The “We Supply America” bus tour made a stop at a Corning plant in North Carolina on Thursday.
The latest stop along the “We Supply America” tour saw the United Steelworkers (USW) arrive in Wilmington, N.C. on Thursday for another round of rallying Americans around infrastructure. They were joined by North Carolina Gov. Roy Cooper, representatives from Corning — whose fiber optic cable facility hosted the rally — and other leaders and allies from labor and environmental groups.
This rally in particular put a spotlight on efforts to invest in rural broadband expansion, a major issue for millions of Americans who do not have adequate access to the internet. The bipartisan infrastructure bill that passed the Senate includes $65 billion for expanding Internet access, which will go a long way to connecting more folks online, allowing them to access the digital economy.
But investments in broadband also mean jobs for American manufacturing workers. After all, you need people to build the fiber optical cable, install it, and to supply the industry with the needed components.
As Bernard Deutsch, vice president for Cable and Optical Fiber at Corning, told the rally goers: “Corning and the USW share a belief in the power of broadband investment to create jobs and opportunity for our communities and people. Like you, we support the bipartisan infrastructure bill in Congress that would advance billions of dollars for broadband.”
“The bipartisan infrastructure that’s going in Washington right now must pass,” Cooper said. “This is a once in a generation opportunity for transformational change.”
Cooper also discussed the real consequences that so many have faced due to a lack of broadband. He talked about a rehab clinic that had to set up a hotspot in their parking lot because too few of their patients had broadband access to telehealth. It’s people like that who will benefit tremendously from this broadband investment — in addition to American workers, of course.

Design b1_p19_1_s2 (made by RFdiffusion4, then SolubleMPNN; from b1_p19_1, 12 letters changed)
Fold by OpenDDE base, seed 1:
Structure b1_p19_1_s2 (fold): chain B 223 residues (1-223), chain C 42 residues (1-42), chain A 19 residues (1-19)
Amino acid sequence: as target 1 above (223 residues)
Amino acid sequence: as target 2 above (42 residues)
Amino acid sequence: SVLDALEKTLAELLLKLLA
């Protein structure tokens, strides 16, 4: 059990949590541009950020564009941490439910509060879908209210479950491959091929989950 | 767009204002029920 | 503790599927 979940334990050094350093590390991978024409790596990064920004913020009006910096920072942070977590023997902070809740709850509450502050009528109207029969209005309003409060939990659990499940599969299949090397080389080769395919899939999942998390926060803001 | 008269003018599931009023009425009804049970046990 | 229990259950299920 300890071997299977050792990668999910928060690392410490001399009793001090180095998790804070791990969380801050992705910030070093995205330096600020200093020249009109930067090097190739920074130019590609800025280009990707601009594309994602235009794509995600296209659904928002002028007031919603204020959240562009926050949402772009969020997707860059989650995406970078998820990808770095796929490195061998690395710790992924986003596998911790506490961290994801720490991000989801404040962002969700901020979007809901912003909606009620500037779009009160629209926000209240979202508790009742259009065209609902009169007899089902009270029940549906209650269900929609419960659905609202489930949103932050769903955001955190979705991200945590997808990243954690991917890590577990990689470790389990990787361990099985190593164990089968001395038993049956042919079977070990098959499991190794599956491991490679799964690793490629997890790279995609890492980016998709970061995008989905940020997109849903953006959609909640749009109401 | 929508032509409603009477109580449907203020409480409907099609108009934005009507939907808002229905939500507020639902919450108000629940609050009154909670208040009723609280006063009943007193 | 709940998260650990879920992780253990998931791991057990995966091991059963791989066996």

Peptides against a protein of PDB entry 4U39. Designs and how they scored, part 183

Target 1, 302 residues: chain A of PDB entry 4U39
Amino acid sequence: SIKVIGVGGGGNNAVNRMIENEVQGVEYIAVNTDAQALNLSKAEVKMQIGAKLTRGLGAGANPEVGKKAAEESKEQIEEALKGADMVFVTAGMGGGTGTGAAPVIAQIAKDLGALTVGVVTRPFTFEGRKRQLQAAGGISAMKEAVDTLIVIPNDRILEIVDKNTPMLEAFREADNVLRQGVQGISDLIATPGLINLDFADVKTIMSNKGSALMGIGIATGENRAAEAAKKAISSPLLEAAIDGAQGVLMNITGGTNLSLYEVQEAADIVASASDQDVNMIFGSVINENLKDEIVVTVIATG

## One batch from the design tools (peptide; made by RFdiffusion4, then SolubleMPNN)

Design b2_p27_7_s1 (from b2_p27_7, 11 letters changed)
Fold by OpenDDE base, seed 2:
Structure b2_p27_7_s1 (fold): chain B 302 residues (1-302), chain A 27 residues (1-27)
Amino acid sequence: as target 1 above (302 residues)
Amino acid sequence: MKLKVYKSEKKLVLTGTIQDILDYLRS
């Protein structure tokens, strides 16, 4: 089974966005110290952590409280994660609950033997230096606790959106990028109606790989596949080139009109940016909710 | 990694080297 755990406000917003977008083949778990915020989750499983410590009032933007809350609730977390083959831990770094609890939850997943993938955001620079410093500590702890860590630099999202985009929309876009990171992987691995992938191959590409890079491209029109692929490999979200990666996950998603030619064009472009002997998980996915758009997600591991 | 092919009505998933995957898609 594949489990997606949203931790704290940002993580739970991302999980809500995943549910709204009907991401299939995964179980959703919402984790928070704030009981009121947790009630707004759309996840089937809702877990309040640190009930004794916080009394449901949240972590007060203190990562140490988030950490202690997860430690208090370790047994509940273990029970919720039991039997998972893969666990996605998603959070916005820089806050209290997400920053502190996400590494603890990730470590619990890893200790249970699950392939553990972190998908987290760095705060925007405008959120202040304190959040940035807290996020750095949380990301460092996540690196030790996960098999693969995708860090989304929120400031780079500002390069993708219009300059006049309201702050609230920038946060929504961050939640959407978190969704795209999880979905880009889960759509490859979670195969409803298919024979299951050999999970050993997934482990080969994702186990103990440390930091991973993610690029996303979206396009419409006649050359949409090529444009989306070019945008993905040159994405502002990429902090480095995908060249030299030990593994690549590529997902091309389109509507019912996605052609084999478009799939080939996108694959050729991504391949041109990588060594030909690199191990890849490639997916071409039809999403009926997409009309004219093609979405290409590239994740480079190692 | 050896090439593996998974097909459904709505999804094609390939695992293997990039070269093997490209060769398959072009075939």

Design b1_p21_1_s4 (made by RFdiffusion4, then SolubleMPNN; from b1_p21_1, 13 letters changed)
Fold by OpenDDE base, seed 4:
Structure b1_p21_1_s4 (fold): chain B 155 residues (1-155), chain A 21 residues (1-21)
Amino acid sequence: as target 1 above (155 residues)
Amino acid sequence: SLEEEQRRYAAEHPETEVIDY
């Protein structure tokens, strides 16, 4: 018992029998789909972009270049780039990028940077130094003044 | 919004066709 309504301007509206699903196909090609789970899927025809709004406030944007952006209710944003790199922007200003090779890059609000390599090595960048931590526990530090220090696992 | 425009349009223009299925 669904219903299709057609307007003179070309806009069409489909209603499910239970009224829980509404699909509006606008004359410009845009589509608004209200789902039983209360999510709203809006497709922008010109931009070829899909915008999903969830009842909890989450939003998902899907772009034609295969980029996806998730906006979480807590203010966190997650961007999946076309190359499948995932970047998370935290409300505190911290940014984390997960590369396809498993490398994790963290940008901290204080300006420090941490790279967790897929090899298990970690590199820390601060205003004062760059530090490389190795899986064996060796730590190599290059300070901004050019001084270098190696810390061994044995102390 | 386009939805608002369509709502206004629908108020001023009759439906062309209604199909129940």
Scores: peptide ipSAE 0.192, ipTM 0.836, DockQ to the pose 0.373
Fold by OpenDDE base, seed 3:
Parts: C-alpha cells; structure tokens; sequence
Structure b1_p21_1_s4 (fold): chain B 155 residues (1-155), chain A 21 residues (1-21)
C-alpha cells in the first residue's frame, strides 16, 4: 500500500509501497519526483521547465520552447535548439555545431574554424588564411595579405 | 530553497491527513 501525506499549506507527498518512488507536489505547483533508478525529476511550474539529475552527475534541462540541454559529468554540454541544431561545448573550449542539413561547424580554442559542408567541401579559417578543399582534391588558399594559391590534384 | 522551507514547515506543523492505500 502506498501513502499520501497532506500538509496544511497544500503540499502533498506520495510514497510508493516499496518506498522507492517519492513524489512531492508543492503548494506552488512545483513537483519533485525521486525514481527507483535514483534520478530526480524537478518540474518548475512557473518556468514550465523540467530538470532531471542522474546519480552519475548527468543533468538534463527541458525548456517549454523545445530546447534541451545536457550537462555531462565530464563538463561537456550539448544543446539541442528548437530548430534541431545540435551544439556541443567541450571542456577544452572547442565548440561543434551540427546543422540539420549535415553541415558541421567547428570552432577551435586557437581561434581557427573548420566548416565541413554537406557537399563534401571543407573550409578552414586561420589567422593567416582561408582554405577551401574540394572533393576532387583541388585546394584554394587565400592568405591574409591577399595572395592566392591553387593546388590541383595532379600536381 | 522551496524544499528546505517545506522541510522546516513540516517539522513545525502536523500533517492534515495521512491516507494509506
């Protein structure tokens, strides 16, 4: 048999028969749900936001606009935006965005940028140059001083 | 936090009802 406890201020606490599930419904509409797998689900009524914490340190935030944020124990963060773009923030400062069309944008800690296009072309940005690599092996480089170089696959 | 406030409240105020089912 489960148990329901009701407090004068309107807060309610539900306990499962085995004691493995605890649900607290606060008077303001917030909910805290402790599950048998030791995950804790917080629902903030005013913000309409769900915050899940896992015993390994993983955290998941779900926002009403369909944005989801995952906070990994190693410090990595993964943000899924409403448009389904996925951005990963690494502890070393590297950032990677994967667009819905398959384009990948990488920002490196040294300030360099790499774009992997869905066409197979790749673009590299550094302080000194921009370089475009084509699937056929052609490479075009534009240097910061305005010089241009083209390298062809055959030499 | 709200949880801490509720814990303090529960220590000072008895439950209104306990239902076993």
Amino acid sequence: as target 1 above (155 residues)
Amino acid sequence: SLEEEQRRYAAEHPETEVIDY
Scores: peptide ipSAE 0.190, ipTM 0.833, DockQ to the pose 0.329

Donneta Williams, president of USW Local 1025, summed it up perfectly: “Investments in infrastructure are investments in American workers and their communities.”
But there’s more to fix than just broadband. There’s still roads and bridges to be repaired, something also important to many in North Carolina.
Mike Cochran of USW District 9 noted that “About 14% of the roads in North Carolina is in poor conditions. Drivers spend about $400 a year extra on repairs to their vehicle…and 9% of the bridges in North Carolina are structurally deficient.”
Fortunately, the steelworkers at USW and workers all over the country, in every industry, are ready to get to work and fix it. Coupled with a major investment from the federal government (so long as it passes the House), American workers will be able to do what they do best.
“Union jobs built this country, and they will do it again,” said John Schinn, USW’s International Secretary-Treasurer.
Moreover, the infrastructure investment will be coupled with strong Buy America rules, to ensure that when we rebuild, American workers use American steel, concrete and cable. American tax dollars should go towards American workers — full stop.
“I’ll be damned if we’re gonna buy fibers or electric vehicles from China, or solar panels from China or other parts of the world,” Colin O’Mara, President and CEO of the National Wildlife Foundation, said in a passionate statement at the rally. “We can make those parts here stronger, better and more enduring because our workforce is better than anywhere else in the world.”
Stay tuned on Friday for our coverage of the final “We Supply America” bus tour stop in Pittsburgh, and don’t forget to raise your voice in support of infrastructure investment.